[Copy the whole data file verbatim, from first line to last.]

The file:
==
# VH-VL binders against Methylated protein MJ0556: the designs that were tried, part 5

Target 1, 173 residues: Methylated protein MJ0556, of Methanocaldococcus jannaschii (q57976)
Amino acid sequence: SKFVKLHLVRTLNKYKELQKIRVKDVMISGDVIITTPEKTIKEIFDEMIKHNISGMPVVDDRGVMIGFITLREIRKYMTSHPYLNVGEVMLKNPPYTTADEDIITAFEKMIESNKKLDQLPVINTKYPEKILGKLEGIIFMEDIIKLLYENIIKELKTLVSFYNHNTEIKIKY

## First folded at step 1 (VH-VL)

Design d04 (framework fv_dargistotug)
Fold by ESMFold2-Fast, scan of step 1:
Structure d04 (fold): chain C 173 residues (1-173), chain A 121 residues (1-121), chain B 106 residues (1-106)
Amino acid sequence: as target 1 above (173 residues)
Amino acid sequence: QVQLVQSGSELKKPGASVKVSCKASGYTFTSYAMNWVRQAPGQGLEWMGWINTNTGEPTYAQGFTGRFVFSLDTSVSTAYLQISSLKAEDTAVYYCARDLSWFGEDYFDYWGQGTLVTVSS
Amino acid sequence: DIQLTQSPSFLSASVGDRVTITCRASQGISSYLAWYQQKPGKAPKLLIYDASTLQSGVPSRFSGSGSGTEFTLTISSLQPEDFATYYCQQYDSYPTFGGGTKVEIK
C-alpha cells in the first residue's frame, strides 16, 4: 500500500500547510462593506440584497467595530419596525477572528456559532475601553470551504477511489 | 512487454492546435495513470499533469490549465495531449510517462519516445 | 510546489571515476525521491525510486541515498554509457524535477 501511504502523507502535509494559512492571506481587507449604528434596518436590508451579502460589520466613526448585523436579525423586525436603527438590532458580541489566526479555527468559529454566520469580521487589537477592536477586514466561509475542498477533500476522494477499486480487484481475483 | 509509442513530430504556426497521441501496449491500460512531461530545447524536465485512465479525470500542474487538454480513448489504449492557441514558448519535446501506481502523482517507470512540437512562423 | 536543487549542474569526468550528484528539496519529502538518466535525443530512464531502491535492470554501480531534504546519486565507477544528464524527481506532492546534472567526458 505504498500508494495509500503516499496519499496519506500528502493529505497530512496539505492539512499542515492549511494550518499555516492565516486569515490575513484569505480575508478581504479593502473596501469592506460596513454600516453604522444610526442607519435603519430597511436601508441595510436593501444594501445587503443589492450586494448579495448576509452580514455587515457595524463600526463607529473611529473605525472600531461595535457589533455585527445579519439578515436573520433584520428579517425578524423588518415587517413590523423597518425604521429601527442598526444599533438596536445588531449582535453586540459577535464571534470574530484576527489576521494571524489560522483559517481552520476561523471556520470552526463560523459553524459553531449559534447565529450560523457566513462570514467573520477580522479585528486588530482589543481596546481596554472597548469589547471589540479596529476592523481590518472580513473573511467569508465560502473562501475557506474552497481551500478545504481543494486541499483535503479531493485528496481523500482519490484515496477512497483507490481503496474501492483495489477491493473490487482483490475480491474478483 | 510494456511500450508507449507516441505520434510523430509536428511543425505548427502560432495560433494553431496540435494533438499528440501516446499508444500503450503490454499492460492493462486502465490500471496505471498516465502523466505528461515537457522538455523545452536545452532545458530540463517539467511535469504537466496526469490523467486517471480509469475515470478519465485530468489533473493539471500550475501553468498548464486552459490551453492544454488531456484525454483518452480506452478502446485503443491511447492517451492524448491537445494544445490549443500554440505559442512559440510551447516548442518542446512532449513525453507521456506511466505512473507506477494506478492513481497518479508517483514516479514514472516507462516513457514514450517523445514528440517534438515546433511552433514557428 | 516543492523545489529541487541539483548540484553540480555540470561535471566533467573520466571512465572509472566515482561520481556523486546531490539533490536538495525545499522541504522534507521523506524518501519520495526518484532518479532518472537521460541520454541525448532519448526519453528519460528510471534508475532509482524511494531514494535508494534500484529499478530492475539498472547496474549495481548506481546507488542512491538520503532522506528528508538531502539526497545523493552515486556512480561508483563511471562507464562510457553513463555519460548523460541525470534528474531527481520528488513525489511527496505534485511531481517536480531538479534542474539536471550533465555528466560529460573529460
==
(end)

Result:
# VH-VL binders against Methylated protein MJ0556: the designs that were tried, part 5

Target 1, 173 residues: Methylated protein MJ0556, of Methanocaldococcus jannaschii (q57976)
Amino acid sequence: SKFVKLHLVRTLNKYKELQKIRVKDVMISGDVIITTPEKTIKEIFDEMIKHNISGMPVVDDRGVMIGFITLREIRKYMTSHPYLNVGEVMLKNPPYTTADEDIITAFEKMIESNKKLDQLPVINTKYPEKILGKLEGIIFMEDIIKLLYENIIKELKTLVSFYNHNTEIKIKY

## First folded at step 1 (VH-VL)

Design d04 (framework fv_dargistotug)
Fold by ESMFold2-Fast, scan of step 1:
Structure d04 (fold): chain C 173 residues (1-173), chain A 121 residues (1-121), chain B 106 residues (1-106)
Amino acid sequence: as target 1 above (173 residues)
Amino acid sequence: QVQLVQSGSELKKPGASVKVSCKASGYTFTSYAMNWVRQAPGQGLEWMGWINTNTGEPTYAQGFTGRFVFSLDTSVSTAYLQISSLKAEDTAVYYCARDLSWFGEDYFDYWGQGTLVTVSS
Amino acid sequence: DIQLTQSPSFLSASVGDRVTITCRASQGISSYLAWYQQKPGKAPKLLIYDASTLQSGVPSRFSGSGSGTEFTLTISSLQPEDFATYYCQQYDSYPTFGGGTKVEIK
C-alpha cells in the first residue's frame, strides 16, 4: 500500500500547510462593506440584497467595530419596525477572528456559532475601553470551504477511489 | 512487454492546435495513470499533469490549465495531449510517462519516445 | 510546489571515476525521491525510486541515498554509457524535477 501511504502523507502535509494559512492571506481587507449604528434596518436590508451579502460589520466613526448585523436579525423586525436603527438590532458580541489566526479555527468559529454566520469580521487589537477592536477586514466561509475542498477533500476522494477499486480487484481475483 | 509509442513530430504556426497521441501496449491500460512531461530545447524536465485512465479525470500542474487538454480513448489504449492557441514558448519535446501506481502523482517507470512540437512562423 | 536543487549542474569526468550528484528539496519529502538518466535525443530512464531502491535492470554501480531534504546519486565507477544528464524527481506532492546534472567526458 505504498500508494495509500503516499496519499496519506500528502493529505497530512496539505492539512499542515492549511494550518499555516492565516486569515490575513484569505480575508478581504479593502473596501469592506460596513454600516453604522444610526442607519435603519430597511436601508441595510436593501444594501445587503443589492450586494448579495448576509452580514455587515457595524463600526463607529473611529473605525472600531461595535457589533455585527445579519439578515436573520433584520428579517425578524423588518415587517413590523423597518425604521429601527442598526444599533438596536445588531449582535453586540459577535464571534470574530484576527489576521494571524489560522483559517481552520476561523471556520470552526463560523459553524459553531449559534447565529450560523457566513462570514467573520477580522479585528486588530482589543481596546481596554472597548469589547471589540479596529476592523481590518472580513473573511467569508465560502473562501475557506474552497481551500478545504481543494486541499483535503479531493485528496481523500482519490484515496477512497483507490481503496474501492483495489477491493473490487482483490475480491474478483 | 510494456511500450508507449507516441505520434510523430509536428511543425505548427502560432495560433494553431496540435494533438499528440501516446499508444500503450503490454499492460492493462486502465490500471496505471498516465502523466505528461515537457522538455523545452536545452532545458530540463517539467511535469504537466496526469490523467486517471480509469475515470478519465485530468489533473493539471500550475501553468498548464486552459490551453492544454488531456484525454483518452480506452478502446485503443491511447492517451492524448491537445494544445490549443500554440505559442512559440510551447516548442518542446512532449513525453507521456506511466505512473507506477494506478492513481497518479508517483514516479514514472516507462516513457514514450517523445514528440517534438515546433511552433514557428 | 516543492523545489529541487541539483548540484553540480555540470561535471566533467573520466571512465572509472566515482561520481556523486546531490539533490536538495525545499522541504522534507521523506524518501519520495526518484532518479532518472537521460541520454541525448532519448526519453528519460528510471534508475532509482524511494531514494535508494534500484529499478530492475539498472547496474549495481548506481546507488542512491538520503532522506528528508538531502539526497545523493552515486556512480561508483563511471562507464562510457553513463555519460548523460541525470534528474531527481520528488513525489511527496505534485511531481517536480531538479534542474539536471550533465555528466560529460573529460